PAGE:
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Ed Yardeni upgrades U.S. growth forecasts, says a unique factor will help

BusinessEd Yardeni upgrades U.S. growth forecasts, says a unique factor will help


The U.S. economy has shifted from a “rolling recession” to a “rolling recovery,” according to market veteran Ed Yardeni.

Since March of last year, the Federal Reserve has raised the federal funds rate by five percentage points and is likely to increase it by another 50 basis points by the end of this year.

Despite this monetary tightening, the U.S. economy has not fallen into a recession. Instead, it has experienced what the head of Yardeni Research calls a “rolling recession” — various industries being hit at different times since early last year.

This was already noticeable in housing as it “is always the sector to be hit hardest by rising interest rates,” Yardeni said. Goods and manufacturing are other sectors already feeling the pain, he added.

“Consumers bought a tremendous amount of goods following the pandemic lockdowns in 2020 and 2021. As retailers and wholesalers scrambled to order more … consumers had already decided to pivot away from buying goods to buying services,” the former Deutsche Bank chief investment strategist told CNBC’s “Squawk Box Asia” Tuesday.

However, Yardeni suggested that these hard-hit sectors were now seeing the first signs of recovery.

For example, large parts of the residential real-estate sector had been in a recession for the past eight quarters. But according to Yardeni, a sharp rise in new home sales and single-family housing starts by 12% and 19%, respectively, in May marked the start of the recovery.

“There’s lots of pent-up demand for housing and a significant shortage of inventory. That may be enough to end the housing recession even if mortgage interest rates remain elevated,” said Yardeni in a note to clients on July 3.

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Unique factor influencing the U.S. economy

The bullish investor also dismissed concerns about a recession caused by a downturn in commercial real estate.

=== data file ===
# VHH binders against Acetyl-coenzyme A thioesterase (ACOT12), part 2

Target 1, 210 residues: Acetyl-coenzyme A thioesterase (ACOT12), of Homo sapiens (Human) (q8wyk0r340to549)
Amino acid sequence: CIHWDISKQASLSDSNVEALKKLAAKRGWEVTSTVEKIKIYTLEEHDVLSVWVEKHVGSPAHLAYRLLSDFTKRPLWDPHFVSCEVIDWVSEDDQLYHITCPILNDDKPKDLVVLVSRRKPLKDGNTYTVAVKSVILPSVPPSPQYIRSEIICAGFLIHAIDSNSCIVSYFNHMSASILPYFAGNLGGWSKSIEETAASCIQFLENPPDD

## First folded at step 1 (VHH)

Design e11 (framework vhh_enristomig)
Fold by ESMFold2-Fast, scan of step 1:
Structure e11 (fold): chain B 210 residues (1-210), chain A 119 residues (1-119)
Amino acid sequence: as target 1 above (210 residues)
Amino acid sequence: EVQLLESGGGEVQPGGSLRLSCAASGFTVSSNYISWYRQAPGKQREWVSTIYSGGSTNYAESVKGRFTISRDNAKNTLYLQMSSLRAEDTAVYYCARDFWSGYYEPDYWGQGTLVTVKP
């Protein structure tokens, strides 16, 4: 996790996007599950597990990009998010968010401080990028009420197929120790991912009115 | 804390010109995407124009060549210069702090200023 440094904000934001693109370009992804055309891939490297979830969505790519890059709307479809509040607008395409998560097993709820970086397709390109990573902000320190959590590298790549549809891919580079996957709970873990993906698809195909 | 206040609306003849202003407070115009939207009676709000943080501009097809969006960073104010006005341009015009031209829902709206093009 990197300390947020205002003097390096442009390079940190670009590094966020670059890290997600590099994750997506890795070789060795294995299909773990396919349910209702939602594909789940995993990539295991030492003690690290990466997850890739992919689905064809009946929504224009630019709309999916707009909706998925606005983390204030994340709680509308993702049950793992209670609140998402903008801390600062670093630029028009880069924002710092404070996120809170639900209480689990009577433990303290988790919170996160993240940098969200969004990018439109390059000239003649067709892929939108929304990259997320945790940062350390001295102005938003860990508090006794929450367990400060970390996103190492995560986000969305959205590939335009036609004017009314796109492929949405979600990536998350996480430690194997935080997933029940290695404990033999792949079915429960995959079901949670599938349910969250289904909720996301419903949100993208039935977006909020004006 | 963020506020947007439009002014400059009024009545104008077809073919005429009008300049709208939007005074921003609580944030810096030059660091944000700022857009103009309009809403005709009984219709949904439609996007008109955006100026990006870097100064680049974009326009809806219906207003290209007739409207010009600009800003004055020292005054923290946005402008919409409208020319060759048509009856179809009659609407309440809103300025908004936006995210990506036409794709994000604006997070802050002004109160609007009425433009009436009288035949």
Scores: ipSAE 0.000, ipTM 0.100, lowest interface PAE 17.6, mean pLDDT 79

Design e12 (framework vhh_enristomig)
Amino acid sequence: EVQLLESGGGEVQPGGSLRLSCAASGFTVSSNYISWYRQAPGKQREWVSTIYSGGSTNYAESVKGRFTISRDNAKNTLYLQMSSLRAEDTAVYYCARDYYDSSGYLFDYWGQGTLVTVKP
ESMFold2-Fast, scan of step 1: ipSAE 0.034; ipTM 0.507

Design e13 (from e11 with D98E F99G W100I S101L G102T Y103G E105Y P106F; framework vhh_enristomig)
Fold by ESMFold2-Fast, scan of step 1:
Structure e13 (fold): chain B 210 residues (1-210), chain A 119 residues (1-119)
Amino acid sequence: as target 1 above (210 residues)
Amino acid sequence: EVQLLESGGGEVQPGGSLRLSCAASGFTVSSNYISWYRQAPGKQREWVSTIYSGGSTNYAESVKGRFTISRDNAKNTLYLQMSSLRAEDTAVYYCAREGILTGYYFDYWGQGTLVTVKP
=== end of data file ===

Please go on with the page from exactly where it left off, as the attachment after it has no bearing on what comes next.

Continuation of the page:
The sector is undergoing a painful adjustment to higher borrowing costs and lower occupancy rates due to the shift to remote working. That’s meant rising loan defaults as $1 trillion worth of debt gets refinanced this year and valuations fall.

“Clearly, there’s gonna be a recession in commercial real estate over the next year or two. But I don’t think that sector is big enough to take the economy down,” he said.

In addition, one unique factor influencing the U.S. economy is the large-scale fiscal stimulus, like the Inflation Reduction Act, implemented before an actual recession, according to Yardeni.

The economist thinks this massive spending on infrastructure and efforts to bring manufacturing back to the U.S. is counterbalancing other weaknesses, ultimately boosting the economy.

When questioned about the strength of this recovery, Yardeni confirmed that he’d doubled his growth forecast for the second quarter.

“We’re raising our Q2 real GDP forecast from 1.0% to 2.0%, followed by 2.0% in Q3 and Q4. We now see a 75% chance of a soft landing (up from 70%) — subject to change depending on what the Fed does, which depends on what inflation does,” Yardeni told clients in a note.

Yardeni had previously predicted a soft landing for the economy and a boost to stock markets in 2023.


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